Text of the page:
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How long to try gluten-free diet?

Discussion in 'Addressing Biotoxin, Chemical & Food Sensitivities' started by Jenny, Feb 10, 2010.

  1. Jenny

    Jenny Senior Member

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    Absolutely June. I didn't really mean random - what I do is when I hear of something that people say is helping them I do a bit of research on it and if it looks promising I put it on my list to try. Then from time to time I look at the list and pick something new to try. That choice is almost a random one.

    Yep, hope is just so important:Retro smile:
     
  2. IntuneJune

    IntuneJune Senior Member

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    BREADS....................GLUTEN-FREE

    My husband and I are now retired. He has taken up the hobby of cooking/baking. How lucky am I on that account especially since I have low back and feet issues that make standing for more than a few minutes extremely painful.

    I was diagnosed 30 years ago with FMS. Also, had at that time what I believe to be mild (? early) POTS symptoms. Then I was diagnosed with multiple food allergies, wheat, corn, yeast, soy, citrus. Once those were eliminated from my diet (all at once) the drop dead-on-the-spot exhaustion POTS cleared up. I continued for a period of time, after that, with pain being the major symptom, although exhaustion was always present. Co-existing were the common culprits including IBS.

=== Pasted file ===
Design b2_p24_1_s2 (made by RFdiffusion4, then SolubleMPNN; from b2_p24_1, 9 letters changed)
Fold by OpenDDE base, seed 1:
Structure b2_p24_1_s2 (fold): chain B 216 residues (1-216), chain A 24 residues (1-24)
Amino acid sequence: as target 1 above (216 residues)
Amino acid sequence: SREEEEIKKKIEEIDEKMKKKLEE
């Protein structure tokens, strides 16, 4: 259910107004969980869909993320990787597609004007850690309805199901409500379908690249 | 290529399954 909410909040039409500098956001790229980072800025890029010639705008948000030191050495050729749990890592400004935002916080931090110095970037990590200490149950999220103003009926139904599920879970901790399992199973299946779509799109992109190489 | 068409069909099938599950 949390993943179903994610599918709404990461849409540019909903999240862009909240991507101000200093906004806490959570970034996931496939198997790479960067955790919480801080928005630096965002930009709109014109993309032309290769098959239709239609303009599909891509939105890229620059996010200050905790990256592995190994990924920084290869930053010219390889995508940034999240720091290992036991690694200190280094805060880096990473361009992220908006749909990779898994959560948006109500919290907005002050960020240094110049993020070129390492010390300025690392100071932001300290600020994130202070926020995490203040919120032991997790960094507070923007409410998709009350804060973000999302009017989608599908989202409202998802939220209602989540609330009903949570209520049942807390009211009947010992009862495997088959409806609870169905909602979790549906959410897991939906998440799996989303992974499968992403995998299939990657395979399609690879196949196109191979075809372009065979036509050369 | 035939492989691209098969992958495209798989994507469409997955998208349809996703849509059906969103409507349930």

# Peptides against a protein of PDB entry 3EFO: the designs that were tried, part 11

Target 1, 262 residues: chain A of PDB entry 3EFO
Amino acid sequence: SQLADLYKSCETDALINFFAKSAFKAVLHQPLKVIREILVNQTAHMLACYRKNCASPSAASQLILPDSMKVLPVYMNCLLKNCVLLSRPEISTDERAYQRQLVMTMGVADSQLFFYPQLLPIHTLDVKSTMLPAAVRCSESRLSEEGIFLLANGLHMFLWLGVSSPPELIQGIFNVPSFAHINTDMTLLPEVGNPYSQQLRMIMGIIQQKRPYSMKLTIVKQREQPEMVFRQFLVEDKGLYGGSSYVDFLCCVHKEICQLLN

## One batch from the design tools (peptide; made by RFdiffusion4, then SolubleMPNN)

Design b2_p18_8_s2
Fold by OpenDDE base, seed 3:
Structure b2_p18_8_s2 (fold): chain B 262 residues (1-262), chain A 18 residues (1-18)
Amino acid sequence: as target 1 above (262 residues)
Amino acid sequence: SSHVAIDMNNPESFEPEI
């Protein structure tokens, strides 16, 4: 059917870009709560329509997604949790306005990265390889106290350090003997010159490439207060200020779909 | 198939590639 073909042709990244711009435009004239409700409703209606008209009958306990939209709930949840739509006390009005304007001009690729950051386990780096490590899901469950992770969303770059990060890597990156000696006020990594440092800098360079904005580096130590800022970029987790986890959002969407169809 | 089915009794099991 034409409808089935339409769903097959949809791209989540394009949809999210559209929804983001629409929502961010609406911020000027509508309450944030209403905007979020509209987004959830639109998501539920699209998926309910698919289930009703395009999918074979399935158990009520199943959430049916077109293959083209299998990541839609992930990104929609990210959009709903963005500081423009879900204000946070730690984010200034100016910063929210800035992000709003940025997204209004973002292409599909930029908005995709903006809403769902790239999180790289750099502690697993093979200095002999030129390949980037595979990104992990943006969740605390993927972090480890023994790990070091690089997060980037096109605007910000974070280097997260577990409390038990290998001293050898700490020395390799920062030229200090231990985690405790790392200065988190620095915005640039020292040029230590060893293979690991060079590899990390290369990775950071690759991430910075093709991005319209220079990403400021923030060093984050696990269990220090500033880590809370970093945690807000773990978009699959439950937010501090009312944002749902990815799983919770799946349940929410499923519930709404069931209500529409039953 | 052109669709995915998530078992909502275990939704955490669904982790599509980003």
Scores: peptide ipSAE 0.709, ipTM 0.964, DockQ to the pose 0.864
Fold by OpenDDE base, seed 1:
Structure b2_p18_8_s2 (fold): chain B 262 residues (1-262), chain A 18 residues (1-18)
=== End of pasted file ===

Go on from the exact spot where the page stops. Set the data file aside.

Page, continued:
Over the years I learned I could cheat a bit with allergies. I only cheated with pasta. Raising a family, working, cleaning, cooking left litte time and energy to cook more than one meal at a time. When we had spagetti, I dug in.

    Years later my IBS symptoms hit an all time high. Back for repeated testing which revealed blunting of the villae on endocopic testing and again the microscopic colitis on colonoscopy. Meds did not improve my symptoms, I lost 30 pounds. Testing for celiac disease although revealing I was 33% more apt to pass the problem along or develop the problem, did not reveal I was suffering from celiac diseae.

    Out of desparation, I put myself on a gluten-free diet. (Why did the doctor not suggest this after he saw the blunting of the villae). BINGO.

    I also called the lab that did the testing, spoke to a tech, told him I told the doctor at the time of testing that I was on a wheat-free diet, and the tech said, well, your test is invalid for celiac disease as you must be eating wheat for the test to accurate.

    Now, I was not gluten-free, at that time, but wheat- free.

    Another point: With our immune systems not functioning, the usual testing -- looking for antibody/antigen response may not be valid anyway.

    So, I believe, if you suspect a wheat/gluten allergy, don't rely on testing, try a gluten free diet. It is very time consuming and frustrating in the beginning, remember tooth paste, lotions must be gluten-free also.

    My mind really wandered...... breads..... my husband is baking bread, delicious...... I have a yeast allergy, so it is even more difficult, but we found some recepies that are working well.